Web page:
Wine prices haven’t increased overall in two decades, so why does it take $30 to buy a bottle of nice wine?
Expensive wine – the kind you buy to drink with a nice dinner – used to cost $20 and came from all over the world. Today, those kinds of wine cost $30, and even then you’re not going to be quite sure about quality from some regions.
Once, you could buy California wine like the Newton Claret for about $20 and know you were getting something worth $20. Today, even if those wines are more or less the same price, the quality isn’t. Gone, too, are $20 red Burgundies and red Bordeauxs that are even remotely values, as well as Champagne and high-end Italian wines.
How did this happen? When did the value go out of $20 wine? I’ve spent the past six weeks asking retailers, winemakers, distributors, and my colleagues why spending $20 doesn’t guarantee a top-flight bottle of wine anymore. Because it should – as has been noted on the blog many times, 95 percent of us will never buy a wine that costs more than $20. In addition, wine prices overall have barely changed over the past two decades; a $10 wine 20 years ago is still mostly a $10 wine.
The answer, unfortunately, isn’t complicated. It has much to do with the bifurcation of the wine market, which I’ve written about before. Wine today is increasingly made for two audiences – those who will spend more than $20 and the rest of us, and never the twain shall meet. But within that premise, there are other important points — after the jump:
• The increase in California land prices, and especially in Napa and Sonoma. You can’t afford to make quality $20 wine if you paid $500,000 an acre for your land, leading to what Rob McMillan of Silicon Valley Bank has called the conundrum of entry level wine from the Napa Valley: The region is almost at the point where its entry level wines are too expensive for entry level wine drinkers.
• The increasing popularity of less known regions, like Lodi in California. Rich Cook, who runs several wine competitions in San Diego, made a telling point when I asked him about this. If Lodi is selling zinfandel for $18, and has convinced wine drinkers to pay that much for it, then producers in more prestigious appellations will try to raise prices because they don’t want to sell their wine for the same price as something from Lodi.
• Big Wine, which has taken the profit out of $10 wine for any producer that doesn’t have Big Wine’s economies of scale. That means even wineries with affordable land can’t compete with Big Wine in the $10 category, so they’re forced to make more expensive wine in order to stay in business, even if they don’t necessarily have the grapes or skill to do so.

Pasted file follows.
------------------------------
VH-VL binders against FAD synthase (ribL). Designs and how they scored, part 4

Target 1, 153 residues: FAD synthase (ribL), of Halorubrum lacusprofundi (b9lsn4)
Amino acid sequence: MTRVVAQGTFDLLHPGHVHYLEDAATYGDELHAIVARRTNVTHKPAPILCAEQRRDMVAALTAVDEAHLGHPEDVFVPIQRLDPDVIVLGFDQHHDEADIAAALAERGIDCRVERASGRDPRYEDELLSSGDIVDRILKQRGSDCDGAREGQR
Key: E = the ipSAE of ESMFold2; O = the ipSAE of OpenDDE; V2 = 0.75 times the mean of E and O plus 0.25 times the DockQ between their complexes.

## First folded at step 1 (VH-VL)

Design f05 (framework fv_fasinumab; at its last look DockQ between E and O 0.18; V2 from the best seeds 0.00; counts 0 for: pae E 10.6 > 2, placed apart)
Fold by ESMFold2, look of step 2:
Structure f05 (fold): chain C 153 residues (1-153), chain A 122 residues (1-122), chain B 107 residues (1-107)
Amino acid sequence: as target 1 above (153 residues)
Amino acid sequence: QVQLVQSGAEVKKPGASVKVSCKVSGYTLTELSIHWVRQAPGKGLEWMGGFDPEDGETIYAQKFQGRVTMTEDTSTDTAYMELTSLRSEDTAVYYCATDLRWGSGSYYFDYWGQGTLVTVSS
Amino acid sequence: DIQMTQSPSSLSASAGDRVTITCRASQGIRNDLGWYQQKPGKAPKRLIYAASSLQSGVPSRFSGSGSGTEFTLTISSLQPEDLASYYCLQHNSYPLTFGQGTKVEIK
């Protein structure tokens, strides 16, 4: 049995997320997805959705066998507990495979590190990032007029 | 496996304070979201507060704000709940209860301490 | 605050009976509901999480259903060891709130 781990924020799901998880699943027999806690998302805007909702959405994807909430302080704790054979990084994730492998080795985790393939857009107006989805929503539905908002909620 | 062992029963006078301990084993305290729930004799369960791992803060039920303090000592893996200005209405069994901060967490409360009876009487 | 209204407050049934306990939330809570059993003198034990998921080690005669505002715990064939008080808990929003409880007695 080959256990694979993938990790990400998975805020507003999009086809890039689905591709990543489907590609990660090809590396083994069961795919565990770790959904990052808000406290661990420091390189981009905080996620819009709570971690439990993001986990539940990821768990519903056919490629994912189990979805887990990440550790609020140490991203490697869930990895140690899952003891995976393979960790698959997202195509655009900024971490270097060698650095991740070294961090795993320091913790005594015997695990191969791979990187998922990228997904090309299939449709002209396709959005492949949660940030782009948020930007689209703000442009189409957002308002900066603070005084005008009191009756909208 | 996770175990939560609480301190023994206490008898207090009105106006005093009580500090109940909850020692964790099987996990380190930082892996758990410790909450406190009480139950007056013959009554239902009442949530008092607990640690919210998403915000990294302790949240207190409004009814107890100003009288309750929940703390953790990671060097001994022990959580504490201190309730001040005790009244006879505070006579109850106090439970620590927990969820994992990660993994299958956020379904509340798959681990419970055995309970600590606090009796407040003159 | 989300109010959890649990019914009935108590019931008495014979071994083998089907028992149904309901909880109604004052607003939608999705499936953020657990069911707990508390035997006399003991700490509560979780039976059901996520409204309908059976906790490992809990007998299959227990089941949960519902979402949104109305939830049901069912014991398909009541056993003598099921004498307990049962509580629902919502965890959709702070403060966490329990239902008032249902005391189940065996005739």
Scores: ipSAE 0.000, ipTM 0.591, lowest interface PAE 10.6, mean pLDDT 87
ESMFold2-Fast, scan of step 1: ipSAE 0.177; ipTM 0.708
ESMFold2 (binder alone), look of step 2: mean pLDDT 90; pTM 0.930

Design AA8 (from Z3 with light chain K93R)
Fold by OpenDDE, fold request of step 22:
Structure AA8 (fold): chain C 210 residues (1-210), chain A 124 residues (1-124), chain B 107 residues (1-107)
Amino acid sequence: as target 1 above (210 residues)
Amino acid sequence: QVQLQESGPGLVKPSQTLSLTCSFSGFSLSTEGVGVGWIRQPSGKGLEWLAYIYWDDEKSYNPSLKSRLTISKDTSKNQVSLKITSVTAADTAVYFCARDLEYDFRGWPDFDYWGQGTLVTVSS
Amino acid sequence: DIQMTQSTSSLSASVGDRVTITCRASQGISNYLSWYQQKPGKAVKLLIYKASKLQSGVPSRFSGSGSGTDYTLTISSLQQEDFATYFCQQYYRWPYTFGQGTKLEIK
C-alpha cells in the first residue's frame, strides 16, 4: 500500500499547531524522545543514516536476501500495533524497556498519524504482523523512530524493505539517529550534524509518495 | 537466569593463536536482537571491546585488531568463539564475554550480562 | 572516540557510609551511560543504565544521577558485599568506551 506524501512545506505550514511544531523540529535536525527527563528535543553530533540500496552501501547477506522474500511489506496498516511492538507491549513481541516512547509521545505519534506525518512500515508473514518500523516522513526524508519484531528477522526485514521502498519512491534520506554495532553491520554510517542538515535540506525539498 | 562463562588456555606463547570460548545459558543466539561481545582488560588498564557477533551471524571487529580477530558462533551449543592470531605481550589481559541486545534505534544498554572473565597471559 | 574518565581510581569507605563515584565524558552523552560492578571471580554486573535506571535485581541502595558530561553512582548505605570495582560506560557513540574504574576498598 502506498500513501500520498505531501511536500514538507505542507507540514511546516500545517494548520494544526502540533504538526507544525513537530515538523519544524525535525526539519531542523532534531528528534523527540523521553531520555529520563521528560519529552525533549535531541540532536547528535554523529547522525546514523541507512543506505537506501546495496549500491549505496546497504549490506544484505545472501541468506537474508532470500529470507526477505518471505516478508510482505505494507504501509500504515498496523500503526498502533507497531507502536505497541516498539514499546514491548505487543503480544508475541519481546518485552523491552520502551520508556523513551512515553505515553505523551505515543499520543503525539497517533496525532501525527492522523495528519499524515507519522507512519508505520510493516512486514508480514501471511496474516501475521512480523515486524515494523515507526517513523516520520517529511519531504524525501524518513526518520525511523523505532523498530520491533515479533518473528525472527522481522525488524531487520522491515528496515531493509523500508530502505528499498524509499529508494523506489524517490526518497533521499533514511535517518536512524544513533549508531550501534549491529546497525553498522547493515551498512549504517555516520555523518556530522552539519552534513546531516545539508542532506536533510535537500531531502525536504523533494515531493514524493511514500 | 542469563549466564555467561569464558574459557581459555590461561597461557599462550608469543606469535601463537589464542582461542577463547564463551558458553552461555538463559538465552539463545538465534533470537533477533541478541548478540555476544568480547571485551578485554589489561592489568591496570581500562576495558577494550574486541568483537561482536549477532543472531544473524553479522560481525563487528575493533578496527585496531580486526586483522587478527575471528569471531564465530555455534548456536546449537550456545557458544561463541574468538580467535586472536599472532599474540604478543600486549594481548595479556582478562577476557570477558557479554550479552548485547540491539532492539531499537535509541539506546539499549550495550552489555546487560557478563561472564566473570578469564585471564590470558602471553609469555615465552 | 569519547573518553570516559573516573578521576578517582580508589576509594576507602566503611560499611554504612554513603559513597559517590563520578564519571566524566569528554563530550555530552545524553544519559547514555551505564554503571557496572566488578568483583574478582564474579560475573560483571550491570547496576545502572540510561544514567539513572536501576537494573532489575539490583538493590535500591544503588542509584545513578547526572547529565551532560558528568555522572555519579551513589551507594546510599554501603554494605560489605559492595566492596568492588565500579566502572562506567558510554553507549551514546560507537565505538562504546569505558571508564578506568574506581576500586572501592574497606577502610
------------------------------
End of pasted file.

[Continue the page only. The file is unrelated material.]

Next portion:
• The demand for prestigious European wine from China and elsewhere, which has raised prices out of all consideration for what you get. I tasted two red Burgundies (pinot noir) for this post – one I bought for $23, and a $23 sample. The former had almost no Burgundian character and was so fruity and boring that it could have come from Big Wine in California, while the sample had unripe fruit, green flavors, and poor winemaking – hardly what you’d expect from one of the world’s great wine regions.
So what’s a wine drinker to do? For red wine, $20 to $25 still buys value in Spain, as well as parts of the French Rhone and Oregon. Though, sadly, I’ve tasted an increasing number of wines from those two regions that were overpriced, as if producers there were trying to catch up to the rest of the world in cutting value. In Italy, look for less known regions where the wine is made with native grapes, though some red blends with international grapes remain values. Banfi, for some reason, does the latter very well.
The situation is a little better for white wine, since the hipsters and wise guys don’t consider it as important as red. New Zealand, with producers like Spy Valley, still offers tremendous value, and there are $20 white Burgundies from Chablis and Macon that are delicious and fairly priced. And there are $18 to $25 Australian rieslings that are worth every penny.
Finally, the one constant that almost everyone I talked to brought up – the zinfandel blends from Ridge in California, which are usually less than $30 and remind us how nuanced, layered, and sophisticated California wine can be at that price.